By Jeff Kollath
On January 16, the world of country music lost another one of its legendary figures. “Mister Country” Carl Smith. who had over thirty top ten hits from 1951 to 1965, passed away after suffering a recent stroke. Smith was one of the first major stars to crossover into television and pop music - his looks, brightly colored sequined suits, and his sophisticated, crooner-like voice making him a natural for the screen. Many of his songs were fast-paced, with a backbeat and catchy choruses, giving them almost a rockabilly feel. Early steel guitar legend Johnny Sibert was a featured player on many of his early hits as well (he’s playing on the above clip).
By 1950, Smith had his own radio show, had signed to Columbia Records, and was a regular on the Grand Ole Opry. Smith gained additonal fame by marrying country sweetheart June Carter in 1952, with whom he had future country singer Carlene Carter. After the couple divorced in 1956, Smith left the Grand Ole Opry, joining the Philip Morris Country Music Show, an eighteen month, 250 city tour. Leaving the Opry in the 1950s was akin to career suicide – the Opry was the seal of approval for the established and the starmaker for the hopefuls. Dwindling record sales and radio play tended to follow a departure - ask Little Jimmy Dickens. Even men like bluegrass legend Jimmy Martin, who went his entire career without so much as an invitation, and Hank Williams, who was famously ousted by Roy Acuff for his hard living, sustained, but struggled without Opry membership.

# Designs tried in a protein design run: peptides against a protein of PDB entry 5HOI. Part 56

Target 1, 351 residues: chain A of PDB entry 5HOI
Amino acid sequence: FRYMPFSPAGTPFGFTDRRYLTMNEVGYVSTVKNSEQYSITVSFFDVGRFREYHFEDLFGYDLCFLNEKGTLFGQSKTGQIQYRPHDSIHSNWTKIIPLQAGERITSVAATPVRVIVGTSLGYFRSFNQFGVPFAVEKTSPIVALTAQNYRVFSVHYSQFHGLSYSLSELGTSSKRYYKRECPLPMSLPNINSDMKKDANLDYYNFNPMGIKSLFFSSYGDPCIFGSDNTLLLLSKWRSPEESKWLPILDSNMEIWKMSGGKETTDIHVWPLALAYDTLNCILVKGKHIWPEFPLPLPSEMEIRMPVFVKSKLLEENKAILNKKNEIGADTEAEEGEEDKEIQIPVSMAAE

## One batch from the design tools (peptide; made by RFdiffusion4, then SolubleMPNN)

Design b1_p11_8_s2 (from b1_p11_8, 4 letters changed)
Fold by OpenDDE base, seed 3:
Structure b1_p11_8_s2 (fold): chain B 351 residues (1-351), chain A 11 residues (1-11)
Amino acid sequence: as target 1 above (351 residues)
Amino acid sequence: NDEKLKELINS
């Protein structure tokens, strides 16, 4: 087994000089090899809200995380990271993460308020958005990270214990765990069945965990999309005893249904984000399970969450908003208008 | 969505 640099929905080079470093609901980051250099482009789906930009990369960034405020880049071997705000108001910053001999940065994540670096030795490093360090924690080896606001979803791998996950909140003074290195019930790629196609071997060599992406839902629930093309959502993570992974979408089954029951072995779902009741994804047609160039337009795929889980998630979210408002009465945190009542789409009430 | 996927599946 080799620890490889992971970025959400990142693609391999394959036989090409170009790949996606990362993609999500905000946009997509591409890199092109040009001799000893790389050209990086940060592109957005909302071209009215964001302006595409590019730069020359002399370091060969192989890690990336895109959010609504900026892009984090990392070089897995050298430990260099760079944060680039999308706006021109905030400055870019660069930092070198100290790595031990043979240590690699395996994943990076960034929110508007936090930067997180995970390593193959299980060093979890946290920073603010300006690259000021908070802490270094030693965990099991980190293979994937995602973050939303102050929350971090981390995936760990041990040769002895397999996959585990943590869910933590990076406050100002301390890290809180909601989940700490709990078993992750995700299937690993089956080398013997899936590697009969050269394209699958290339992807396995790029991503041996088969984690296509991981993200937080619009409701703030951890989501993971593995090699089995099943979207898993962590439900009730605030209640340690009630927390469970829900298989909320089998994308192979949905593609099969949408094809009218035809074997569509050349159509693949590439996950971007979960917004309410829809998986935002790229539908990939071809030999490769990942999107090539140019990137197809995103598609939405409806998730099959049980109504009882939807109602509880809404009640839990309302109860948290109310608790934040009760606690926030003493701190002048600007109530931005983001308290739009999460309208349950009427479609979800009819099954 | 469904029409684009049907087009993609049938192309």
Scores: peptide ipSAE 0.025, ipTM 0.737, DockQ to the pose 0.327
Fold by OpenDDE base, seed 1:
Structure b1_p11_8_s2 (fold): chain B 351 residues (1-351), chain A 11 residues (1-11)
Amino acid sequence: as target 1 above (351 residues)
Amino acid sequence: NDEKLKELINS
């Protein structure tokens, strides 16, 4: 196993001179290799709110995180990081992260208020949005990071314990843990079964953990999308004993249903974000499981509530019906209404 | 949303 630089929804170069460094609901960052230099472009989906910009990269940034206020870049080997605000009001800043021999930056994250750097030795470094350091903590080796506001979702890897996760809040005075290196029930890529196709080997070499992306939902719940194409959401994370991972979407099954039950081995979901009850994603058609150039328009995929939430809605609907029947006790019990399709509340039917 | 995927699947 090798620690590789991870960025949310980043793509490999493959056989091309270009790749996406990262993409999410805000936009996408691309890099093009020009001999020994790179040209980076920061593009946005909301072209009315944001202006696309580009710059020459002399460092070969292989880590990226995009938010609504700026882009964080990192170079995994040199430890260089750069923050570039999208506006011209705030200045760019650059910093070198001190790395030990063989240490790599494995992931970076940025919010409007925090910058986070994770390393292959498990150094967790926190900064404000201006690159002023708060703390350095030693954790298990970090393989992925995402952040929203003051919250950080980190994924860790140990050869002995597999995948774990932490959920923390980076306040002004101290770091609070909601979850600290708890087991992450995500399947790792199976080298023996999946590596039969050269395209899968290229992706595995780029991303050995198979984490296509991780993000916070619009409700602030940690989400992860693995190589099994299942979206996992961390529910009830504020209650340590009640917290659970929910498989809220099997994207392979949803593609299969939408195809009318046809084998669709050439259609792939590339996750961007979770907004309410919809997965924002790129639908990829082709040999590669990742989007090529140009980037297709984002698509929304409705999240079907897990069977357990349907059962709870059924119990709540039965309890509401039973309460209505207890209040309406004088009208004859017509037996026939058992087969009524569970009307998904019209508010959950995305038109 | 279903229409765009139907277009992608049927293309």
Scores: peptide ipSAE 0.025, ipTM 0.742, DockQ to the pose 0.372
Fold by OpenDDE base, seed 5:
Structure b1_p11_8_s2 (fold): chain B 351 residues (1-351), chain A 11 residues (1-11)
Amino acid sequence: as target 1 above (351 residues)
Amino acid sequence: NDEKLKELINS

Although Smith charted a single on the country charts every year until 1973, he never fully regained the fame and success he saw in the early 1950s. He eventually retired from performing in 1978 and became a horse breeder, hearkening back to some of his early album covers that featured Smith riding high in the saddle. With his biggest hits coming nearly 60 years ago, Smith’s legacy is obscured by contemporaries like Ray Price, Hank Snow, Lefty Frizzell, and Webb Pierce, whose legacies have been carried forward by country stars from Willie Nelson to Tim McGraw. Yet, in terms of short-term success, Smith’s career is nearly unparalleled. So, next time you’re crate digging, or happen upon WJVL (99.9FM – Janesville) on a Sunday morning, check out Carl Smith – you won’t be disappointed.